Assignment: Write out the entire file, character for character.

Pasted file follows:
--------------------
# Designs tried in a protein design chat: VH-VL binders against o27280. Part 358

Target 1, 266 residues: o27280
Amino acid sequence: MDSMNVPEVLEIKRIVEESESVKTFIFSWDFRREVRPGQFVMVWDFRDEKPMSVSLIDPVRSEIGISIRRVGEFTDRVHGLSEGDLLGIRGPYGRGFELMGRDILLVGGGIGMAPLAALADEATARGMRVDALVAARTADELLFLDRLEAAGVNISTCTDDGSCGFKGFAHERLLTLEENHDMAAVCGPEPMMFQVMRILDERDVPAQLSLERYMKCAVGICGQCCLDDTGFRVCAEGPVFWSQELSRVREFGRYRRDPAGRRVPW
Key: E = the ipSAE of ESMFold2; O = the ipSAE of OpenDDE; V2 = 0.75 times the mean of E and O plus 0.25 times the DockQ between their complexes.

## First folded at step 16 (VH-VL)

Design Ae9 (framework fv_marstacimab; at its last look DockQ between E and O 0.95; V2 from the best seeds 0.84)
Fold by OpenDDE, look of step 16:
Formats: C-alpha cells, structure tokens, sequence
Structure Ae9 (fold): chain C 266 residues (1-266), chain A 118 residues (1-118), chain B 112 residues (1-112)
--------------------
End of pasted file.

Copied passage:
# Designs tried in a protein design chat: VH-VL binders against o27280. Part 358

Target 1, 266 residues: o27280
Amino acid sequence: MDSMNVPEVLEIKRIVEESESVKTFIFSWDFRREVRPGQFVMVWDFRDEKPMSVSLIDPVRSEIGISIRRVGEFTDRVHGLSEGDLLGIRGPYGRGFELMGRDILLVGGGIGMAPLAALADEATARGMRVDALVAARTADELLFLDRLEAAGVNISTCTDDGSCGFKGFAHERLLTLEENHDMAAVCGPEPMMFQVMRILDERDVPAQLSLERYMKCAVGICGQCCLDDTGFRVCAEGPVFWSQELSRVREFGRYRRDPAGRRVPW
Key: E = the ipSAE of ESMFold2; O = the ipSAE of OpenDDE; V2 = 0.75 times the mean of E and O plus 0.25 times the DockQ between their complexes.

## First folded at step 16 (VH-VL)

Design Ae9 (framework fv_marstacimab; at its last look DockQ between E and O 0.95; V2 from the best seeds 0.84)
Fold by OpenDDE, look of step 16:
Formats: C-alpha cells, structure tokens, sequence
Structure Ae9 (fold): chain C 266 residues (1-266), chain A 118 residues (1-118), chain B 112 residues (1-112)